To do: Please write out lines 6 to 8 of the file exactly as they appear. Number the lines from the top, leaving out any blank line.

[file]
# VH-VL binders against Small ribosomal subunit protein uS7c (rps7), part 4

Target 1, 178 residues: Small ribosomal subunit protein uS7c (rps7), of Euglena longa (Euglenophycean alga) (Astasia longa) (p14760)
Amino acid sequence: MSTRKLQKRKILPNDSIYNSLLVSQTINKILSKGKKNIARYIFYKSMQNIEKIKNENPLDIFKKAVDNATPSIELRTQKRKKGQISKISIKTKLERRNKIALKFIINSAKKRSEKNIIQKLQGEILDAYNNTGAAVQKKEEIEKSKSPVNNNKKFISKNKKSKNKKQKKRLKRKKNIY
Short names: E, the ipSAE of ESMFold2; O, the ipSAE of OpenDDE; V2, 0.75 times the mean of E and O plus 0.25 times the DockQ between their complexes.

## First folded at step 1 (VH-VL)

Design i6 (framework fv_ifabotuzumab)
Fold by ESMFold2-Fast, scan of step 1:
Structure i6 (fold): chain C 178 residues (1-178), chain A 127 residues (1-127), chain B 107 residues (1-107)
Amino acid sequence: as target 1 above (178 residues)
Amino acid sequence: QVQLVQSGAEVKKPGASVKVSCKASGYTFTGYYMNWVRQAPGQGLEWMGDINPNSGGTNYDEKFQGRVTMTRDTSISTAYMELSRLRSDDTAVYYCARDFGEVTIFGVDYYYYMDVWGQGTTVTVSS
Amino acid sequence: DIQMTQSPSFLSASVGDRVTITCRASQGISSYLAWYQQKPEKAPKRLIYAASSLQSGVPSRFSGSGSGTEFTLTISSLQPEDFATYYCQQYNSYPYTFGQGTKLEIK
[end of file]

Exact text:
Design i6 (framework fv_ifabotuzumab)
Fold by ESMFold2-Fast, scan of step 1:
Structure i6 (fold): chain C 178 residues (1-178), chain A 127 residues (1-127), chain B 107 residues (1-107)